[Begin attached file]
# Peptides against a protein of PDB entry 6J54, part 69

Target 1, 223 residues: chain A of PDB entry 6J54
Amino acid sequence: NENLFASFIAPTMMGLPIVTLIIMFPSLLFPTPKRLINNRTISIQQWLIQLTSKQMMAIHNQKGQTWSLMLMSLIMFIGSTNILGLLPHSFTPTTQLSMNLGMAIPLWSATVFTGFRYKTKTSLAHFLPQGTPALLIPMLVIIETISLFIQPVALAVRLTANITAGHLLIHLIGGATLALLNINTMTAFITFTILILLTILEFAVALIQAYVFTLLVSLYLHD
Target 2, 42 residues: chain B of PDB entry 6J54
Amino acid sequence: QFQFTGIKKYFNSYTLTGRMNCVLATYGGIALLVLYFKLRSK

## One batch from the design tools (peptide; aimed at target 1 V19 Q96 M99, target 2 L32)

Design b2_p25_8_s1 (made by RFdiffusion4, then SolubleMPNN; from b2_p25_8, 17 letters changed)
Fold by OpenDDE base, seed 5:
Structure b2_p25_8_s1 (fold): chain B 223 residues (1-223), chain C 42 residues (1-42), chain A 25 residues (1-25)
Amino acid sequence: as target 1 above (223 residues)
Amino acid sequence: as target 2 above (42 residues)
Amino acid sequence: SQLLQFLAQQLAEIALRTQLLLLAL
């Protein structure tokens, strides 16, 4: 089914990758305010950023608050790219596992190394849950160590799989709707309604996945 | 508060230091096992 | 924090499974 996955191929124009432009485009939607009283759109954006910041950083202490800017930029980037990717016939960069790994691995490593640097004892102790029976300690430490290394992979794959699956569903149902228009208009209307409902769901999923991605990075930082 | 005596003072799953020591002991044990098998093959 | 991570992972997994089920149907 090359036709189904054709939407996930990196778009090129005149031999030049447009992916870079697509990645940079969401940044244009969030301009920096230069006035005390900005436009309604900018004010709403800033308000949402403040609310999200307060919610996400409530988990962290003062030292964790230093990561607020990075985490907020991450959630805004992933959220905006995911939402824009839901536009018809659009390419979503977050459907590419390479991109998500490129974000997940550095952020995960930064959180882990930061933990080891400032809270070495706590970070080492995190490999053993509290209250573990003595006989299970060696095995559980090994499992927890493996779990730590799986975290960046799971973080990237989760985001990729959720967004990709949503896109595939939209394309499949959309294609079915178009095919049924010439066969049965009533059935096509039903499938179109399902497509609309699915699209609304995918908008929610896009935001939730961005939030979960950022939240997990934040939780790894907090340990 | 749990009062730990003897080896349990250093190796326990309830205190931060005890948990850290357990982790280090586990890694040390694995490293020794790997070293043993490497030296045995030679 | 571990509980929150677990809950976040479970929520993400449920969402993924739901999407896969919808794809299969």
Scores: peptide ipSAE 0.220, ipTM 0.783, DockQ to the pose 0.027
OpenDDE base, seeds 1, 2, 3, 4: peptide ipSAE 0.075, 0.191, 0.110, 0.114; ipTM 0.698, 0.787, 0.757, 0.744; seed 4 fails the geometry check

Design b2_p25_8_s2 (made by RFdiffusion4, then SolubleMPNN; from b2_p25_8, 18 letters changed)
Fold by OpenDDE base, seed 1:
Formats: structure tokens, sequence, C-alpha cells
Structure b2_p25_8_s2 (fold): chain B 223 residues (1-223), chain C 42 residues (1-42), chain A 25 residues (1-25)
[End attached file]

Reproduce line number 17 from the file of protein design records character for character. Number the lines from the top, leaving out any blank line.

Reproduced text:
Fold by OpenDDE base, seed 1: